538 How long was Timur's iron sceptre sway'd! 11
539 Whose marshall'd hosts, the lions of the plain,
540 From Scythia's northern mountains to the main,
541 Rag'd o'er your plunder'd shrines and alters bare,
542 With blazing torch and gory scymitar,
543 Stunn'd with the cries of death each gentle gale,
544 And bath'd in blood the verdure of the vale!
545 Yet could no pangs th' immortal spirit tame,
546 When Brama's children perish'd for his name;
547 The martyr smil'd beneath avenging pow'r,
548 And brav'd the tyrant in his torturing hour!
549 When Europe sought your subject realms to gain,
550 And stretch'd her giant sceptre o'er the main,
551 Taught her proud barks their winding way to shape,
552 And brav'd the stormy spirit of the Cape; 12
[Page 44]
553 Children of Brama! then was mercy nigh
554 To wash the stain of blood's eternal dye?
555 Did Peace descend, to triumph and to save,
556 When free-born Britons cross'd the Indian wave?
557 Ah, no! to more than Rome's ambition true,
558 The Nurse of Freedom gave it not to you!
559 She the bold route of Europe's guilt began,
560 And, in the march of nations, led the van!
561 Rich in the gems of India's gaudy zone,
562 And plunder pil'd from kingdoms not their own,
563 Degenerate Trade! thy minions could despise
564 The heart-born anguish of a thousand cries;
565 Could lock, with impious hands, their teeming store,
566 While furnish'd nations died along the shore; 13
567 Could mock the groans of fellow men, and bear,
568 The curse of kingdoms peopled with despair;
[Page 45]
569 Could stamp disgrace on Nature's hollow name,
570 And barter, with their gold, eternal shame!
571 But, hark! as bow'd to earth the Bramin kneels,
572 From heav'nly climes propitious thunder peals!
573 Of India's fate her guardian spirits tell,
574 Prophetic murmurs breathing on the shell,
575 And solemn sounds, that awe the list'ning mind,
576 Roll on the azure paths of ev'ry wind.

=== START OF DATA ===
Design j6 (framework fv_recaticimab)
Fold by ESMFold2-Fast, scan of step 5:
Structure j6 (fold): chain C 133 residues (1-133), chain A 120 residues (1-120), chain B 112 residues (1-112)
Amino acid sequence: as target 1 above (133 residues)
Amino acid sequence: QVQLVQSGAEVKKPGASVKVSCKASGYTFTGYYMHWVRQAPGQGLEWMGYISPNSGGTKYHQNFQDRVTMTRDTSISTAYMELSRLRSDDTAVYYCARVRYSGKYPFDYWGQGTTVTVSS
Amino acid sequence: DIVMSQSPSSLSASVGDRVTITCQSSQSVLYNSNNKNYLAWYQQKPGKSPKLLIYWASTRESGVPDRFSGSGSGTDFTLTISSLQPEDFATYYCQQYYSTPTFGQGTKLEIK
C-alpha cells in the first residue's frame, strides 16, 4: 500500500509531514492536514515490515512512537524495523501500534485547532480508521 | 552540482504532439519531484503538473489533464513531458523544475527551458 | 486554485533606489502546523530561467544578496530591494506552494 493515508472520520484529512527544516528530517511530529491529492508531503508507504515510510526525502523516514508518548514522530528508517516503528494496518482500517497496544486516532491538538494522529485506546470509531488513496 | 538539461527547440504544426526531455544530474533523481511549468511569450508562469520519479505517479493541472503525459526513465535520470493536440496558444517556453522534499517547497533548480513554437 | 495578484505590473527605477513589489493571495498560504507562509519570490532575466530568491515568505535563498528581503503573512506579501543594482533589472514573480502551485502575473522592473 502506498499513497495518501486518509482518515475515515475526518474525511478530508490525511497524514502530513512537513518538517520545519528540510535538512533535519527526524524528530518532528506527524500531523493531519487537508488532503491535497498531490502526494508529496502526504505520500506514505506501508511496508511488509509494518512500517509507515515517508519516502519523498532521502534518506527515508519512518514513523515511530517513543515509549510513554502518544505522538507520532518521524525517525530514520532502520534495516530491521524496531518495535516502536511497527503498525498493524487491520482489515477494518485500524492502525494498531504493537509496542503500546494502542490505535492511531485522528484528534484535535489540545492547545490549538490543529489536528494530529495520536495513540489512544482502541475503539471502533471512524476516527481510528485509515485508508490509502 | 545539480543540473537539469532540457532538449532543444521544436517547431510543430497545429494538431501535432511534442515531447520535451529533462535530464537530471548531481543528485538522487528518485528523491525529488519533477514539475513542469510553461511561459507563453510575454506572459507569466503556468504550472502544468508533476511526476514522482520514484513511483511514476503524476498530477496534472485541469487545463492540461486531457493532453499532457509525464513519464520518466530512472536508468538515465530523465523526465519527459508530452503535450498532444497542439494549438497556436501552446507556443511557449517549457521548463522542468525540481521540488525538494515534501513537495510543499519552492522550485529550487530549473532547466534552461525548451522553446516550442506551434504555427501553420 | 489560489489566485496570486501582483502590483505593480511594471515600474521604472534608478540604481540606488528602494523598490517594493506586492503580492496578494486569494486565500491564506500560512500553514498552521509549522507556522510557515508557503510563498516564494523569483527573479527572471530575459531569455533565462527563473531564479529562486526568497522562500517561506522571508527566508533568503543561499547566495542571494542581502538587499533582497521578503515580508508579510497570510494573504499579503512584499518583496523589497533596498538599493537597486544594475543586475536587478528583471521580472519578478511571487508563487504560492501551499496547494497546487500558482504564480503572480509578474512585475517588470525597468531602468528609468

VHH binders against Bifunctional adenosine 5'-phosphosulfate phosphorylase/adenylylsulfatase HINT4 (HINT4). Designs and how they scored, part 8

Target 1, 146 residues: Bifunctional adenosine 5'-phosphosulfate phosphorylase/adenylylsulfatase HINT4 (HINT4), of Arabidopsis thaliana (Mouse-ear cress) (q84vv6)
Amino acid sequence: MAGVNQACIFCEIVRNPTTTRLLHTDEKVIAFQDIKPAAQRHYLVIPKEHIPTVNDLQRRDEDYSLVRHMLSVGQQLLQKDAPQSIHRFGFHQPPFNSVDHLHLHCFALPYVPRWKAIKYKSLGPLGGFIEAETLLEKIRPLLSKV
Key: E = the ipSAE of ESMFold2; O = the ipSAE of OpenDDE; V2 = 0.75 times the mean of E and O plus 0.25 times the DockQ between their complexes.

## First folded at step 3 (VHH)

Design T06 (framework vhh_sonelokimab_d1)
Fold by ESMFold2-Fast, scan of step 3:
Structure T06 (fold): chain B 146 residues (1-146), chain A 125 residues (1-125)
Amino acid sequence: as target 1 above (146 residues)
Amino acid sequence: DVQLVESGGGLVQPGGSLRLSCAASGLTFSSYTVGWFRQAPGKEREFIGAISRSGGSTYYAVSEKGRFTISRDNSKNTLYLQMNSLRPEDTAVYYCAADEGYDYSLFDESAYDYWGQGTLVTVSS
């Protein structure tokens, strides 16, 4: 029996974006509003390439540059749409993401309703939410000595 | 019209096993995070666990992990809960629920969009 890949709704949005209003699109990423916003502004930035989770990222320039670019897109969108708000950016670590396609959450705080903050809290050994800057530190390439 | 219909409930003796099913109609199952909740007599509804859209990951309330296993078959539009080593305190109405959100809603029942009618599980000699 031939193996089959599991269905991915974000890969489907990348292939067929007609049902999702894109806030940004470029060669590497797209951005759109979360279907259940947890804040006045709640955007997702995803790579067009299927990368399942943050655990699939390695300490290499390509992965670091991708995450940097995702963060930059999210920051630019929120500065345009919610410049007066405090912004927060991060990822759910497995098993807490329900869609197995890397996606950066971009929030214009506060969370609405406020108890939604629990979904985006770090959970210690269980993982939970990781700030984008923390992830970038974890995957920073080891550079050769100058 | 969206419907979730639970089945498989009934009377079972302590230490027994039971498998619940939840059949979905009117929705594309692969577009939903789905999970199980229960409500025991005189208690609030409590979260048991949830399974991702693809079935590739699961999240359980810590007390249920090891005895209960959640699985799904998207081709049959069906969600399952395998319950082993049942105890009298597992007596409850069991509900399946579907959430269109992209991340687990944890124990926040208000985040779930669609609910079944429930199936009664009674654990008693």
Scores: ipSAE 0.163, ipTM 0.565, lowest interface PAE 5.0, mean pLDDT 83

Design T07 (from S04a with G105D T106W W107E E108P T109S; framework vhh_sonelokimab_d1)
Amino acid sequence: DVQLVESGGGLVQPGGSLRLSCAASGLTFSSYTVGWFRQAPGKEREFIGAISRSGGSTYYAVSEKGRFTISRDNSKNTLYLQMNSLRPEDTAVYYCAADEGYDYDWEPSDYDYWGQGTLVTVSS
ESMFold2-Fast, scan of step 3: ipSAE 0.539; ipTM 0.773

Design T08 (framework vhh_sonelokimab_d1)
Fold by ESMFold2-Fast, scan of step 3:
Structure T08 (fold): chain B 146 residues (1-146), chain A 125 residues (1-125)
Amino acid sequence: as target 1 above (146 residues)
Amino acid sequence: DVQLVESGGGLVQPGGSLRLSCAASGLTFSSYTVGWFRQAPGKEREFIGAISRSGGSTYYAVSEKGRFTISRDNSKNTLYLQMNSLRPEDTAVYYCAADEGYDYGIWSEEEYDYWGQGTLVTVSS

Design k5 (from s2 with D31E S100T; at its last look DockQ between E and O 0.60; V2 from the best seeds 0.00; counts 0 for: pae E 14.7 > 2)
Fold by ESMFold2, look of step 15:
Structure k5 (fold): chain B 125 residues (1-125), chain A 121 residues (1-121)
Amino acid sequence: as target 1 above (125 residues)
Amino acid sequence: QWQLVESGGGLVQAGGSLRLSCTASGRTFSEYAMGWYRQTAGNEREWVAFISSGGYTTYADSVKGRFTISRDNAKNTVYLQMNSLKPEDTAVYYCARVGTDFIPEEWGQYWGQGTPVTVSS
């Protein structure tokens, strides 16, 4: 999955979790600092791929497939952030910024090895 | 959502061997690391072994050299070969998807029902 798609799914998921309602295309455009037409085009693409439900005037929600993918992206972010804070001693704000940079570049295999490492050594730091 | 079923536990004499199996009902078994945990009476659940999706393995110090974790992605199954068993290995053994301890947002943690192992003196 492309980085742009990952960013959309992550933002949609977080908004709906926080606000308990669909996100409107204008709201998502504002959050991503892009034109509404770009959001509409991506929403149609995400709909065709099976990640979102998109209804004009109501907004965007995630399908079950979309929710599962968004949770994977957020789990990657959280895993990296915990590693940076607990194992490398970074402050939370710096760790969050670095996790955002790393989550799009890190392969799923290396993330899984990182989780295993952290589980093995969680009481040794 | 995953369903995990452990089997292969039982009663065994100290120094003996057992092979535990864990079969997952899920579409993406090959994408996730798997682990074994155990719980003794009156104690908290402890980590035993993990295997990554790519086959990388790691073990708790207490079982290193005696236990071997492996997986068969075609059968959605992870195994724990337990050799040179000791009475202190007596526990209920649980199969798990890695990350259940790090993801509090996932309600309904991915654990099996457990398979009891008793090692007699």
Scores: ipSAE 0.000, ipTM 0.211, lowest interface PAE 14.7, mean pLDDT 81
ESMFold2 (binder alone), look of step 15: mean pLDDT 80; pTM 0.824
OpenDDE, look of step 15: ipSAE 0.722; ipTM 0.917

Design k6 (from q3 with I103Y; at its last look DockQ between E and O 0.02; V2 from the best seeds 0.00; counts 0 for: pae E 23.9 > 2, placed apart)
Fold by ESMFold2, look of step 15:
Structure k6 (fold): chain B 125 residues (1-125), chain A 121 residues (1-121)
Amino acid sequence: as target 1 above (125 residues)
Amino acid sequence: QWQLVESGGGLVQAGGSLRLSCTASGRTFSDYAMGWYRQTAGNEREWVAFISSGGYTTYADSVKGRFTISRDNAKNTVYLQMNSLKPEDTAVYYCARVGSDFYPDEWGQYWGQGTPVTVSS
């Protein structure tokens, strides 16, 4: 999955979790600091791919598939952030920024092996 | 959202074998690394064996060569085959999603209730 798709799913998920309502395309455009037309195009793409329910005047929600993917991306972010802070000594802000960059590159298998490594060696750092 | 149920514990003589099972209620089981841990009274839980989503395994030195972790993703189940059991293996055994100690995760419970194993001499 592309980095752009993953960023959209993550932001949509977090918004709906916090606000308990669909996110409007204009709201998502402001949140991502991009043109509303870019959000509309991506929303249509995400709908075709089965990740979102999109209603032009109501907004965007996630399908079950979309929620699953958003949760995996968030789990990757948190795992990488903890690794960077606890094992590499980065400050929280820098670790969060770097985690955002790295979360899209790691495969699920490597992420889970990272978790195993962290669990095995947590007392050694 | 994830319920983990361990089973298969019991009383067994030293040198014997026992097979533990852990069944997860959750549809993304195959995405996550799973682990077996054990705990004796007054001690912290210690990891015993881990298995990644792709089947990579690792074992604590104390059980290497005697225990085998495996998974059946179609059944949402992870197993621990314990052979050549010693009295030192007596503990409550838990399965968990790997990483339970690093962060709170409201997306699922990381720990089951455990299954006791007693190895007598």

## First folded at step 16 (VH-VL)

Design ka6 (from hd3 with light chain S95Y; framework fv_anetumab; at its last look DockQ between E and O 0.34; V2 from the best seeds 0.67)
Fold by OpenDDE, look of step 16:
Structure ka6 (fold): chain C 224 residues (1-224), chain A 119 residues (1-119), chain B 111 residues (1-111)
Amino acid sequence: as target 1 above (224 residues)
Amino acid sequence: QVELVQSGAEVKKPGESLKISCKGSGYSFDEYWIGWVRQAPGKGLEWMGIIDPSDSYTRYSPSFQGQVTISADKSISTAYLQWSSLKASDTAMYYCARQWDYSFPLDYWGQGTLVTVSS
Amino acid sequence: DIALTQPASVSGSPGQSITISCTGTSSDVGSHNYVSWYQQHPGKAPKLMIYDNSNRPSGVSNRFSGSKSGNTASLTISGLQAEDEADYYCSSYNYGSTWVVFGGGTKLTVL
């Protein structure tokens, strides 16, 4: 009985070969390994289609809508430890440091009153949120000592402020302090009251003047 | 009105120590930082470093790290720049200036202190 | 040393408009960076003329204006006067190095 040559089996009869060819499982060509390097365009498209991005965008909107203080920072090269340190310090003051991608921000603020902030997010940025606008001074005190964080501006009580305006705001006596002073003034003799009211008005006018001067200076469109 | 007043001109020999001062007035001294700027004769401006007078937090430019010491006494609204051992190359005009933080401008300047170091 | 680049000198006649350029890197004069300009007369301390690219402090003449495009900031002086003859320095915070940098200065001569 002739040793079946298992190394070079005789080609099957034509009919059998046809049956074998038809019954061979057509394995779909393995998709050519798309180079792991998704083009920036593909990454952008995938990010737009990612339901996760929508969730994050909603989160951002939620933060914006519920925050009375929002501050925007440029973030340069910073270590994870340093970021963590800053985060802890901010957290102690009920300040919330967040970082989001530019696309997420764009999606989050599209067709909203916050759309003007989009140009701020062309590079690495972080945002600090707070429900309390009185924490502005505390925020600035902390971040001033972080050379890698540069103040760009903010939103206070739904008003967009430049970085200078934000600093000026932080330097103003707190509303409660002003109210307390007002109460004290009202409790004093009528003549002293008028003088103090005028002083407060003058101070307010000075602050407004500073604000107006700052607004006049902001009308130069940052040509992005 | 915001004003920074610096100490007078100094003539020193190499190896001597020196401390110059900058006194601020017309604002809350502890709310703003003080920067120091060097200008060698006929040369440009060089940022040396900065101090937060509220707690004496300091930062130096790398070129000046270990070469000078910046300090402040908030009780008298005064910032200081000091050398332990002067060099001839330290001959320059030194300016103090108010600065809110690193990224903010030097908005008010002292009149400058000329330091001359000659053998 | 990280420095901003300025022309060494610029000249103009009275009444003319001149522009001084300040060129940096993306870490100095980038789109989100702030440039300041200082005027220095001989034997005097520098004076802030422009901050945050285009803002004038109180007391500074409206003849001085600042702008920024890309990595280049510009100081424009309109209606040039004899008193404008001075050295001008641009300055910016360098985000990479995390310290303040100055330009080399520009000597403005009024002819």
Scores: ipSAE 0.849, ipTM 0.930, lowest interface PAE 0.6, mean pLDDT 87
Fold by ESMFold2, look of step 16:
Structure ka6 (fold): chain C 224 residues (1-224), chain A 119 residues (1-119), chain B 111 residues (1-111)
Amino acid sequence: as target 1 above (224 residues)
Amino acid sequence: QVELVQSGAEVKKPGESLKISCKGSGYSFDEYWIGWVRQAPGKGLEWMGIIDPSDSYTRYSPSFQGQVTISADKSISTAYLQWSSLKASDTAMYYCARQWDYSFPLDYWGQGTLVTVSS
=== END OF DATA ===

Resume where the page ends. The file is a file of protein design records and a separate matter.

577 "Foes of mankind! (her guardian spirits say),
578 Revolving ages bring the bitter day,
579 When Heav'n's unerring arm shall fall on you,
580 And blood for blood these Indian plains bedew;
581 Nine times have Brama's wheels of light'ning hurl'd
582 His awful presence o'er the prostrate world;
583 Nine times hath Guilt, through all his giant frame,
584 Convulsive trembled, as the Mighty came;
[Page 46]
585 Nine times hath suffering Mercy spar'd in vain 14
586 But Heav'n shall burst her starry gates again!
587 He comes! dread Brama shakes the sunless sky
588 With murmuring wrath, and thunders from on high!
589 Heaven's fiery horse, beneath his warrior form,
590 Paws the light clowds, and gallops on the storm!
591 Wide waves his flickering sword, his bright arms glow
592 Like summer suns, and light the world below!
593 Earth, and her trembling isles in Ocean's bed
594 Are shook; and Nature rocks beneath his tread!
595 To pour redress on India's injur'd realm
596 The oppressor to dethrone, the proud to whelm;
597 To chase destruction from her plunder'd shore
598 With arts and arms that triumph'd once before,
599 The tenth Avater comes! at Heaven's command
600 Shall Seriswattee 15 wave her hallowed wand!
[Page 47]
601 And Camdeo bright, and Ganesa sublime,
602 Shall bless with joy their own propitious clime!
603 Come, Heav'nly Powers! primeval peace restore!
604 Love! Mercy! Wisdom! rule for evermore!

THE Pleasures of Hope. PART SECOND.


Pleasures of Hope.


1 IN joyous youth, what soul hath never known
2 Thought, feeling, taste, harmonious to its own?
3 Who hath not paused, while Beauty's pensive eye
4 Ask'd from his heart the homage of a sigh?
5 Who hath not own'd, with rapture-smitten frame,
6 The power of grace, the magic of a name!
7 There be, perhaps, who barren hearts avow,
8 Cold as the rocks on Torneo's hoary brow;
[Page 52]
9 There be, whose loveless wisdom never fail'd,
10 In self-adoring pride securely mail'd;
11 But, triumph not, ye peace-enamour'd few!
12 Fire, Nature, Genius, never dwelt with you!